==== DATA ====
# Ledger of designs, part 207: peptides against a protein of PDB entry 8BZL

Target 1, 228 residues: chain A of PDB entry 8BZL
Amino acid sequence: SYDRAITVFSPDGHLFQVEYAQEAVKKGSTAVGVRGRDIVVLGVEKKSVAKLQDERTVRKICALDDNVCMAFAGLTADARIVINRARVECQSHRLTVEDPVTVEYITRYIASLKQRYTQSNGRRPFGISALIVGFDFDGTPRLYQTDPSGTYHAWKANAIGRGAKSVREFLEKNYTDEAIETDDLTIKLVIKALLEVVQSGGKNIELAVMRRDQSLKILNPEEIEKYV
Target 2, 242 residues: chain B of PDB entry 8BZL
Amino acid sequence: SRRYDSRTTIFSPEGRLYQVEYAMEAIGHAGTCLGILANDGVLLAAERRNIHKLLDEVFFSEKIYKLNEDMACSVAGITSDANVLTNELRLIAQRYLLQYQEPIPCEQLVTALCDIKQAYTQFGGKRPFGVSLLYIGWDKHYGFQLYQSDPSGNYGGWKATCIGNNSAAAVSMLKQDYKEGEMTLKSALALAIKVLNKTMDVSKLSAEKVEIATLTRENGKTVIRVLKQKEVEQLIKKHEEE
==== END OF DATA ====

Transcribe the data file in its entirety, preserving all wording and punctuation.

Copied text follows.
# Ledger of designs, part 207: peptides against a protein of PDB entry 8BZL

Target 1, 228 residues: chain A of PDB entry 8BZL
Amino acid sequence: SYDRAITVFSPDGHLFQVEYAQEAVKKGSTAVGVRGRDIVVLGVEKKSVAKLQDERTVRKICALDDNVCMAFAGLTADARIVINRARVECQSHRLTVEDPVTVEYITRYIASLKQRYTQSNGRRPFGISALIVGFDFDGTPRLYQTDPSGTYHAWKANAIGRGAKSVREFLEKNYTDEAIETDDLTIKLVIKALLEVVQSGGKNIELAVMRRDQSLKILNPEEIEKYV
Target 2, 242 residues: chain B of PDB entry 8BZL
Amino acid sequence: SRRYDSRTTIFSPEGRLYQVEYAMEAIGHAGTCLGILANDGVLLAAERRNIHKLLDEVFFSEKIYKLNEDMACSVAGITSDANVLTNELRLIAQRYLLQYQEPIPCEQLVTALCDIKQAYTQFGGKRPFGVSLLYIGWDKHYGFQLYQSDPSGNYGGWKATCIGNNSAAAVSMLKQDYKEGEMTLKSALALAIKVLNKTMDVSKLSAEKVEIATLTRENGKTVIRVLKQKEVEQLIKKHEEE